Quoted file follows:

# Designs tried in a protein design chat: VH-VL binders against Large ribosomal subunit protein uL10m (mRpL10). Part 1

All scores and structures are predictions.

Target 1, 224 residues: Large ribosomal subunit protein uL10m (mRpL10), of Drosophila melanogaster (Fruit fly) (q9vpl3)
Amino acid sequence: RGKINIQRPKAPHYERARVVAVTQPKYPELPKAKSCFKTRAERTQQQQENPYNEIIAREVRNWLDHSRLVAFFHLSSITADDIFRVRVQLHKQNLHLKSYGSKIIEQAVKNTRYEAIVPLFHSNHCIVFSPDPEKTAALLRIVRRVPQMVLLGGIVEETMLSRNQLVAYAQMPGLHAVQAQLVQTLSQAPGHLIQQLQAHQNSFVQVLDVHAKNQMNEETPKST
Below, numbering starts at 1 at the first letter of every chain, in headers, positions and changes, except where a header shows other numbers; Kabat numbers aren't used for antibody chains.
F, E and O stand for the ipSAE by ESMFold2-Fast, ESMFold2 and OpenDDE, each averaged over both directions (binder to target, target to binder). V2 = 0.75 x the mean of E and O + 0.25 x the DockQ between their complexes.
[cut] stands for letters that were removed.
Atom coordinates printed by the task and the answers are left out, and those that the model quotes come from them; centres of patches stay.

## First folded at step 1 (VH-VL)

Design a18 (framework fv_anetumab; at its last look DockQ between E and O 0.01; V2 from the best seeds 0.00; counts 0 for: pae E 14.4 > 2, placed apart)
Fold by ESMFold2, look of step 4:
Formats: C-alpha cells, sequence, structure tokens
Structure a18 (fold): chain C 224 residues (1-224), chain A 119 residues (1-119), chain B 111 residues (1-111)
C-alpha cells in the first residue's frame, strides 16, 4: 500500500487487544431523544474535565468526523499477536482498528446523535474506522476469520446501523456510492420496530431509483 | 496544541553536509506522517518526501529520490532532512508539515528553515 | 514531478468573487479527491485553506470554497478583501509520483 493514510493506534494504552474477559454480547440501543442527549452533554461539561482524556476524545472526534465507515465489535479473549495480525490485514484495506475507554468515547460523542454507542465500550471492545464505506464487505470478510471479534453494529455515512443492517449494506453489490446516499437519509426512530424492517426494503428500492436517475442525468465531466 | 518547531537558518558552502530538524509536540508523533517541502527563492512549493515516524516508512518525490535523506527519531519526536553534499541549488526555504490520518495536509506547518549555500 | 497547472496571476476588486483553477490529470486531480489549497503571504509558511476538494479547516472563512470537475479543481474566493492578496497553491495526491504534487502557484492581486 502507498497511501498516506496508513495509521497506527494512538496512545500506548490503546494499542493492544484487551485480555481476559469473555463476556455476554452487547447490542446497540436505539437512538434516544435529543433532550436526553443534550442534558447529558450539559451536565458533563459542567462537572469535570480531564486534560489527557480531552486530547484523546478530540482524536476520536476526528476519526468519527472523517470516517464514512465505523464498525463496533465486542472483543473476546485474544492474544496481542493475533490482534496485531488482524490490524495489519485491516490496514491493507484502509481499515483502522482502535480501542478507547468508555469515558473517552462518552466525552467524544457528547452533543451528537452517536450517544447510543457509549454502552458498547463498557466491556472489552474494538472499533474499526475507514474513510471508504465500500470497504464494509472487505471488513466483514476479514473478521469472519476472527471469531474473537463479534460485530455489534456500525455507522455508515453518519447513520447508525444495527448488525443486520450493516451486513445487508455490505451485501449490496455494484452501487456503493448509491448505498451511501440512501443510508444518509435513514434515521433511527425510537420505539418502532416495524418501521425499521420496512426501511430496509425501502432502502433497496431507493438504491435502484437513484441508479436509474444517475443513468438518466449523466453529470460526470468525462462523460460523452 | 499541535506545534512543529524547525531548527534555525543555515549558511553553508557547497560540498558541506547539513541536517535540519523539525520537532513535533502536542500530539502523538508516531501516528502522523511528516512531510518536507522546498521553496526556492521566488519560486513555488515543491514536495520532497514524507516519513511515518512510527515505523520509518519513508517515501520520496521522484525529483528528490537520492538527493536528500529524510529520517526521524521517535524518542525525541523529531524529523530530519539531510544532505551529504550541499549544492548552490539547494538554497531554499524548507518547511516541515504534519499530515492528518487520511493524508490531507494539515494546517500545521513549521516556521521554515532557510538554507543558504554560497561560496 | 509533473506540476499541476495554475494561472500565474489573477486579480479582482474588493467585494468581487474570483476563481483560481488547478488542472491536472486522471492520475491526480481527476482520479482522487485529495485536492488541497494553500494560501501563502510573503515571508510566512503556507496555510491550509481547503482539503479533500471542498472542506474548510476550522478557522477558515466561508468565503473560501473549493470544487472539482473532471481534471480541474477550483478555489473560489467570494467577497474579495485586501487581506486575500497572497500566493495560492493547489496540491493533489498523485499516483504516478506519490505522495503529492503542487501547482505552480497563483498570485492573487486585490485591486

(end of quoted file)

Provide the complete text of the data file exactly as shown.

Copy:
# Designs tried in a protein design chat: VH-VL binders against Large ribosomal subunit protein uL10m (mRpL10). Part 1

All scores and structures are predictions.

Target 1, 224 residues: Large ribosomal subunit protein uL10m (mRpL10), of Drosophila melanogaster (Fruit fly) (q9vpl3)
Amino acid sequence: RGKINIQRPKAPHYERARVVAVTQPKYPELPKAKSCFKTRAERTQQQQENPYNEIIAREVRNWLDHSRLVAFFHLSSITADDIFRVRVQLHKQNLHLKSYGSKIIEQAVKNTRYEAIVPLFHSNHCIVFSPDPEKTAALLRIVRRVPQMVLLGGIVEETMLSRNQLVAYAQMPGLHAVQAQLVQTLSQAPGHLIQQLQAHQNSFVQVLDVHAKNQMNEETPKST
Below, numbering starts at 1 at the first letter of every chain, in headers, positions and changes, except where a header shows other numbers; Kabat numbers aren't used for antibody chains.
F, E and O stand for the ipSAE by ESMFold2-Fast, ESMFold2 and OpenDDE, each averaged over both directions (binder to target, target to binder). V2 = 0.75 x the mean of E and O + 0.25 x the DockQ between their complexes.
[cut] stands for letters that were removed.
Atom coordinates printed by the task and the answers are left out, and those that the model quotes come from them; centres of patches stay.

## First folded at step 1 (VH-VL)

Design a18 (framework fv_anetumab; at its last look DockQ between E and O 0.01; V2 from the best seeds 0.00; counts 0 for: pae E 14.4 > 2, placed apart)
Fold by ESMFold2, look of step 4:
Formats: C-alpha cells, sequence, structure tokens
Structure a18 (fold): chain C 224 residues (1-224), chain A 119 residues (1-119), chain B 111 residues (1-111)
C-alpha cells in the first residue's frame, strides 16, 4: 500500500487487544431523544474535565468526523499477536482498528446523535474506522476469520446501523456510492420496530431509483 | 496544541553536509506522517518526501529520490532532512508539515528553515 | 514531478468573487479527491485553506470554497478583501509520483 493514510493506534494504552474477559454480547440501543442527549452533554461539561482524556476524545472526534465507515465489535479473549495480525490485514484495506475507554468515547460523542454507542465500550471492545464505506464487505470478510471479534453494529455515512443492517449494506453489490446516499437519509426512530424492517426494503428500492436517475442525468465531466 | 518547531537558518558552502530538524509536540508523533517541502527563492512549493515516524516508512518525490535523506527519531519526536553534499541549488526555504490520518495536509506547518549555500 | 497547472496571476476588486483553477490529470486531480489549497503571504509558511476538494479547516472563512470537475479543481474566493492578496497553491495526491504534487502557484492581486 502507498497511501498516506496508513495509521497506527494512538496512545500506548490503546494499542493492544484487551485480555481476559469473555463476556455476554452487547447490542446497540436505539437512538434516544435529543433532550436526553443534550442534558447529558450539559451536565458533563459542567462537572469535570480531564486534560489527557480531552486530547484523546478530540482524536476520536476526528476519526468519527472523517470516517464514512465505523464498525463496533465486542472483543473476546485474544492474544496481542493475533490482534496485531488482524490490524495489519485491516490496514491493507484502509481499515483502522482502535480501542478507547468508555469515558473517552462518552466525552467524544457528547452533543451528537452517536450517544447510543457509549454502552458498547463498557466491556472489552474494538472499533474499526475507514474513510471508504465500500470497504464494509472487505471488513466483514476479514473478521469472519476472527471469531474473537463479534460485530455489534456500525455507522455508515453518519447513520447508525444495527448488525443486520450493516451486513445487508455490505451485501449490496455494484452501487456503493448509491448505498451511501440512501443510508444518509435513514434515521433511527425510537420505539418502532416495524418501521425499521420496512426501511430496509425501502432502502433497496431507493438504491435502484437513484441508479436509474444517475443513468438518466449523466453529470460526470468525462462523460460523452 | 499541535506545534512543529524547525531548527534555525543555515549558511553553508557547497560540498558541506547539513541536517535540519523539525520537532513535533502536542500530539502523538508516531501516528502522523511528516512531510518536507522546498521553496526556492521566488519560486513555488515543491514536495520532497514524507516519513511515518512510527515505523520509518519513508517515501520520496521522484525529483528528490537520492538527493536528500529524510529520517526521524521517535524518542525525541523529531524529523530530519539531510544532505551529504550541499549544492548552490539547494538554497531554499524548507518547511516541515504534519499530515492528518487520511493524508490531507494539515494546517500545521513549521516556521521554515532557510538554507543558504554560497561560496 | 509533473506540476499541476495554475494561472500565474489573477486579480479582482474588493467585494468581487474570483476563481483560481488547478488542472491536472486522471492520475491526480481527476482520479482522487485529495485536492488541497494553500494560501501563502510573503515571508510566512503556507496555510491550509481547503482539503479533500471542498472542506474548510476550522478557522477558515466561508468565503473560501473549493470544487472539482473532471481534471480541474477550483478555489473560489467570494467577497474579495485586501487581506486575500497572497500566493495560492493547489496540491493533489498523485499516483504516478506519490505522495503529492503542487501547482505552480497563483498570485492573487486585490485591486